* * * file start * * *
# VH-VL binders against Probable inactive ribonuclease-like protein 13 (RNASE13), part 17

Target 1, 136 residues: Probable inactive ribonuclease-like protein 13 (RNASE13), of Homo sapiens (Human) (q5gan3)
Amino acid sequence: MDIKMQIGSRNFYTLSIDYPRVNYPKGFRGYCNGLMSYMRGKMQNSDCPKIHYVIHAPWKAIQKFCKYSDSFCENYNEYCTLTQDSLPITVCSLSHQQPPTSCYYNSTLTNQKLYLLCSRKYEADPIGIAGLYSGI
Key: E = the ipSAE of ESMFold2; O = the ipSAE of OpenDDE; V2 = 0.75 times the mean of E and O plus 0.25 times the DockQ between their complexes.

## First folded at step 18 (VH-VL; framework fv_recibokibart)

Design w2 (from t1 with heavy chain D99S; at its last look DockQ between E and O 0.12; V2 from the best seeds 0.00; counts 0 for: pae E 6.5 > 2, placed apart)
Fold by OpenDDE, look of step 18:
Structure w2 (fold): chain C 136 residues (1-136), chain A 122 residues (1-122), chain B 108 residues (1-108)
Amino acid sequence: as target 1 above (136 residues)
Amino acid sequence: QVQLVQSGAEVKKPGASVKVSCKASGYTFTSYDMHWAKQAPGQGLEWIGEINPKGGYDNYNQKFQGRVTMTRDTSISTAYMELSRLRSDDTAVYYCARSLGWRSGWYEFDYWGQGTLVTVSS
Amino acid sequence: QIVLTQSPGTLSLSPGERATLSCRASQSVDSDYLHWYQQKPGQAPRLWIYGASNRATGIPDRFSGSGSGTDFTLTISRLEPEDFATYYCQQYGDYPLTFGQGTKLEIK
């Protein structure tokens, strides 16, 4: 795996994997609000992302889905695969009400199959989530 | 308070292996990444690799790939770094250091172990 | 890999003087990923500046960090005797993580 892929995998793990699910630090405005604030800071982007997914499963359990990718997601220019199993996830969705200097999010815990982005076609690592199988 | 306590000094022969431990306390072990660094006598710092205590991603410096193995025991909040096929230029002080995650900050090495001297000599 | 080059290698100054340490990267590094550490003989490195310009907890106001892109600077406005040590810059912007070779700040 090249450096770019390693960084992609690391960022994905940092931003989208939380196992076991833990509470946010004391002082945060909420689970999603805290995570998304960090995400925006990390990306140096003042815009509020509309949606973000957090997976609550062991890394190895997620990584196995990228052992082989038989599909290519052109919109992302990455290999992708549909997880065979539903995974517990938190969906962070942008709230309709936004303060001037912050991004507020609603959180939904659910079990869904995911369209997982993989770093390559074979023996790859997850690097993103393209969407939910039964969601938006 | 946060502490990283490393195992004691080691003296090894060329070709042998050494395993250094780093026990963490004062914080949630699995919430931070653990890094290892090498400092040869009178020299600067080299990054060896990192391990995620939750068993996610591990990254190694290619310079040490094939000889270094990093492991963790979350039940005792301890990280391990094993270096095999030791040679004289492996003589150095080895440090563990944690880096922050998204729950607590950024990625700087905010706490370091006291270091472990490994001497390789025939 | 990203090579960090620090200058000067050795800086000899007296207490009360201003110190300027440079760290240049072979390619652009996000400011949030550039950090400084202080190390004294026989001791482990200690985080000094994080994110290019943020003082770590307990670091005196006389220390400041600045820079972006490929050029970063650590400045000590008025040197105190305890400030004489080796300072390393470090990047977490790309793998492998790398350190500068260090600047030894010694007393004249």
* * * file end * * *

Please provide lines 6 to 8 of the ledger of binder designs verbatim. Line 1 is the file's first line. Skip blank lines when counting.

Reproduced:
Design w2 (from t1 with heavy chain D99S; at its last look DockQ between E and O 0.12; V2 from the best seeds 0.00; counts 0 for: pae E 6.5 > 2, placed apart)
Fold by OpenDDE, look of step 18:
Structure w2 (fold): chain C 136 residues (1-136), chain A 122 residues (1-122), chain B 108 residues (1-108)